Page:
The Ridge Theatre– Park Ridge’s first movie house.
The Pickwick Theatre is the most identifiable landmark in Park Ridge. It’s been a source of pride for the community since 1928. Filling the theatre, however, is not always an easy task. Suburban multiplexes and the repertoire theatres in Chicago provide stiff competition for the Pickwick. Within this milieu, the Pickwick Theatre Classic Film Series strives to bring in good “box office.” But once upon a time, the Pickwick’s closest competitor was right here in Park Ridge. Few people today realize a second theatre once existed in town. In fact, it had been built years earlier. For those who appreciate the glorious movie theatres of yesteryear, we thought we’d post a few words about the forgotten “Ridge Theatre.”
The Ridge Theatre was located at 203 Vine Avenue (next to the building which now rents to the d’Vine beauty salon). It was built by architect Elmer F. Behrns (1899-1980), who designed many movie theatres in Illinois, including the Egyptian in Dekalb and the Woodstock Theatre. Unlike the Pickwick’s modernistic style, the Ridge Theatre’s terra cotta facade distinctly recalled Spanish Colonial, and it was nearly identical to the York Theatre in Elmhurst. The York, which was also designed by Behrns, opened in 1924. Though we have no photos of the interior of the Ridge Theatre, we know that it, too, was patterned after the York. The interior design was done in the style of the French Renaissance and was supervised by John Paulding and the McPherson Decorating Company. The interior included a dome decorated in silver-leaf that also featured a three-color lighting scheme. The rear wall of the theatre was near the Chicago & Northwestern Railroad, which may have affected the acoustics during performances. But any screening would’ve certainly been enhanced by the Gottfried pipe organ that had been installed.
The Ridge was originally part of the Chicago-based Lynch theatre holdings. “Lynch Theatres” receives top billing above Ridge Theatre on the programs; it was affiliated with and operated by Balaban & Katz. According to a 1931 edition of the Film Daily Year Book of Motion Pictures, the Ridge seated 1200 while the Pickwick had 800 seats. This is inaccurate since the original design for the Pickwick had nearly 1600 seats. By 1941, years after the Ridge had closed, the seating capacity of the older theatre had dropped and was reduced to 800. (The Pickwick’s seating capacity, meanwhile, would eventually drop to 1400, but today it is currently around 950 with the newer seats.) Though the Ridge was a good-sized, neighborhood theatre, William H. Malone, the town’s second mayor and eventual developer of the Pickwick, thought the Ridge was simply not big enough. (Keep in mind that the population of Park Ridge in 1928 was considerably less than 10,000.)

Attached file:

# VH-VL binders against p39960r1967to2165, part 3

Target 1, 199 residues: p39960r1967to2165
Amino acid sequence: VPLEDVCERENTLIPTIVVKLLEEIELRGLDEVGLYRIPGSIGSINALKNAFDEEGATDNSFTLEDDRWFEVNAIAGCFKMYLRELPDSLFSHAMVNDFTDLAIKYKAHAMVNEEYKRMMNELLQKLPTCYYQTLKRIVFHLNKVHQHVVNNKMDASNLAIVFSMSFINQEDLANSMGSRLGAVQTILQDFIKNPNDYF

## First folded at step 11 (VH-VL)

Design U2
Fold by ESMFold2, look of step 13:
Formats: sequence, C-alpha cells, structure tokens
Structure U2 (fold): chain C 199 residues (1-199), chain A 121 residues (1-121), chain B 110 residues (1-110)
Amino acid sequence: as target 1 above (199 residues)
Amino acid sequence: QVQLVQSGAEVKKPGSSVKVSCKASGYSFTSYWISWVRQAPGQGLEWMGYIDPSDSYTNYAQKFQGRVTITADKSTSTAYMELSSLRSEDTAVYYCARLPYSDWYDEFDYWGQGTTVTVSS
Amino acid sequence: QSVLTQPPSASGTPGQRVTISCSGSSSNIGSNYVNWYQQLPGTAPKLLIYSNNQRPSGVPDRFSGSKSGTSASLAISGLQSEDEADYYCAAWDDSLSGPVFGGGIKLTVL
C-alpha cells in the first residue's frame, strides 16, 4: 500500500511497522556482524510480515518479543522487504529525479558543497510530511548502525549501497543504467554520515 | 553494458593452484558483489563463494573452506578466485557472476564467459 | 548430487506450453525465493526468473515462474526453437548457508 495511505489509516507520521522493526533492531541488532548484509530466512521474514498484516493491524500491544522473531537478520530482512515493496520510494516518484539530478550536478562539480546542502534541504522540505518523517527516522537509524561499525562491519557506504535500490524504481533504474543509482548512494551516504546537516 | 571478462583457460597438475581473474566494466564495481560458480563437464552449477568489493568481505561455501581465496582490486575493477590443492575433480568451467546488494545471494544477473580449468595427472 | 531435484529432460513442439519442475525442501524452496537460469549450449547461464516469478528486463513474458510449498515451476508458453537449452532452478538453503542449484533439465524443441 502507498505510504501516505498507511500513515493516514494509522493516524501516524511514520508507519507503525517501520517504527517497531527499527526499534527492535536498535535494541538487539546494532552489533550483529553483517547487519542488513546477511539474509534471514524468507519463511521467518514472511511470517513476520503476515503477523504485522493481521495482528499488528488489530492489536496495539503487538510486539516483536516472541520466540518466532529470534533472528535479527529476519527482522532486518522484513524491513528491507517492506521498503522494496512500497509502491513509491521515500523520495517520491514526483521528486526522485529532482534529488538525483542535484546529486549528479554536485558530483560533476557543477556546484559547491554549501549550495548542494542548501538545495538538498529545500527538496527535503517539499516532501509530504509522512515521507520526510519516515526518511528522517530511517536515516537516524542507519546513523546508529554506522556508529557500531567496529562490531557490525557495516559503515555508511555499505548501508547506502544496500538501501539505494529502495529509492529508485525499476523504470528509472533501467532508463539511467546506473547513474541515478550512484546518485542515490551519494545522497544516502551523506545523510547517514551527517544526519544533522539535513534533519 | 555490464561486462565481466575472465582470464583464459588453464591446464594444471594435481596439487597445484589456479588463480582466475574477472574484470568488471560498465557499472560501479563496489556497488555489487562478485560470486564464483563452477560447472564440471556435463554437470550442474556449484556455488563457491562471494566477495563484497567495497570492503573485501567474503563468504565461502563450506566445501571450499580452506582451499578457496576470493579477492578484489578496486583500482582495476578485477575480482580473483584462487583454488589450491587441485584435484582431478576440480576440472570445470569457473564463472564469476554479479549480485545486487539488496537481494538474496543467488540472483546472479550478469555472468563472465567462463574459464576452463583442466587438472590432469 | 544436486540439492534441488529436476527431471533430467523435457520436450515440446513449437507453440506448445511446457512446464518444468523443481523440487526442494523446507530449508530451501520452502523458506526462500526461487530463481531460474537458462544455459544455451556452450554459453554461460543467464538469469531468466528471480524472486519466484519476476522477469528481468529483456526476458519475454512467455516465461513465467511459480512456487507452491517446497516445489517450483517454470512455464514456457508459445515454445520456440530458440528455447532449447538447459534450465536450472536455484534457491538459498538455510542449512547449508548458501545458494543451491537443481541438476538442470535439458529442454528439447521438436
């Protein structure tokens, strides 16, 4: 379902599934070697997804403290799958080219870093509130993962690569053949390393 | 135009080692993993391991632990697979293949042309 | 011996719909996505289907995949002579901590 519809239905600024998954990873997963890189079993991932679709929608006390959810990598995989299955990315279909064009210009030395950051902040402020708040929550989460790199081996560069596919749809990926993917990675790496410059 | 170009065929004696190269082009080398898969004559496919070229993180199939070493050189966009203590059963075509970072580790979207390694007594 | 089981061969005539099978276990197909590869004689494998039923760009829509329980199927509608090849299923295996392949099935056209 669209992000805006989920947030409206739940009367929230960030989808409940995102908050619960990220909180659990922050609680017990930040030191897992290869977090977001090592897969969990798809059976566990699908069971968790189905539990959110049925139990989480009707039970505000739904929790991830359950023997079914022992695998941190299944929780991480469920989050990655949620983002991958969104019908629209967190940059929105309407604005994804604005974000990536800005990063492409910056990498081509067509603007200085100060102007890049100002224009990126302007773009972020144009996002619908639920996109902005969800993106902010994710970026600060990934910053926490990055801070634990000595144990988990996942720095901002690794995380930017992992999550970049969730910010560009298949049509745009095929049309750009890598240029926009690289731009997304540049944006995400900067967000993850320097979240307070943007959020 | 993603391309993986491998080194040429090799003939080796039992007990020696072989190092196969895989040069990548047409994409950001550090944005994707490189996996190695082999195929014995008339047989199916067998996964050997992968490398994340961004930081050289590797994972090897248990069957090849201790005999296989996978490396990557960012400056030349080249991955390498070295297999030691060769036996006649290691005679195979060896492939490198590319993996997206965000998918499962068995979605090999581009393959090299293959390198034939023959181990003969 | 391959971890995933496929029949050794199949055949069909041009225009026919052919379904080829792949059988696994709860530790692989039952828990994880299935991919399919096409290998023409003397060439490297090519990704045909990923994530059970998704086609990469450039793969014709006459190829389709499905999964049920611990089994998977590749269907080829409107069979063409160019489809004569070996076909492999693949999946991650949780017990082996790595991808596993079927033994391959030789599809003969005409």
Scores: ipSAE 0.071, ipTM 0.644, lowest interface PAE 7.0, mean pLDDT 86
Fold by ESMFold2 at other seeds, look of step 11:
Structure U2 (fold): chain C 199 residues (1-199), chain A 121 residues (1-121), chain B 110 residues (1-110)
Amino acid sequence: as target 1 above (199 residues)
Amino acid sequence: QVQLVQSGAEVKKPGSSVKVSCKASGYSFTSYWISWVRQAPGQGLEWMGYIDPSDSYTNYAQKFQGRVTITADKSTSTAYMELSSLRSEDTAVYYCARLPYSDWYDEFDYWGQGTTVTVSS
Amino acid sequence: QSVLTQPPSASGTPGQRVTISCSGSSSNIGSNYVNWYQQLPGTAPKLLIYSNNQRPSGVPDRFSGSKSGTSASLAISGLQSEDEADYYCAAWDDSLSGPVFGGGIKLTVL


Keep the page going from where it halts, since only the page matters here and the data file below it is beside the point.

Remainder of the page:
The Ridge opened its doors just over ninety years ago on November 15, 1924– four years before the Pickwick. The theatre operated on weekdays from 7:00 to 11:00 PM; Sundays 2 to 11 PM, and there was a children’s matinee on Saturdays from 2:00 to 6:00 PM. General admission was normally “15c for children and 35c for adults.” The programs that have survived reveal a theatre operating at the height of the silent era in the late 1920s. The movie ads inside feature names like Ronald Colman (Beau Geste), Harold Lloyd (Speedy), Dorothy Gish (Madame Pompadour) Renee Adoree (Back to God’s Country), Victor McLaglen (The River Pirate), Myrna Loy (State Street Sadie), Lewis Stone (Freedom of the Press), Mary Philbin (Surrender), John Gilbert (The Big Parade), and hundreds of others. These silent films were given a voice thanks to the Gottfried organ. Programs from the era (see below), reveal that several house organists performed on it during the course of the year.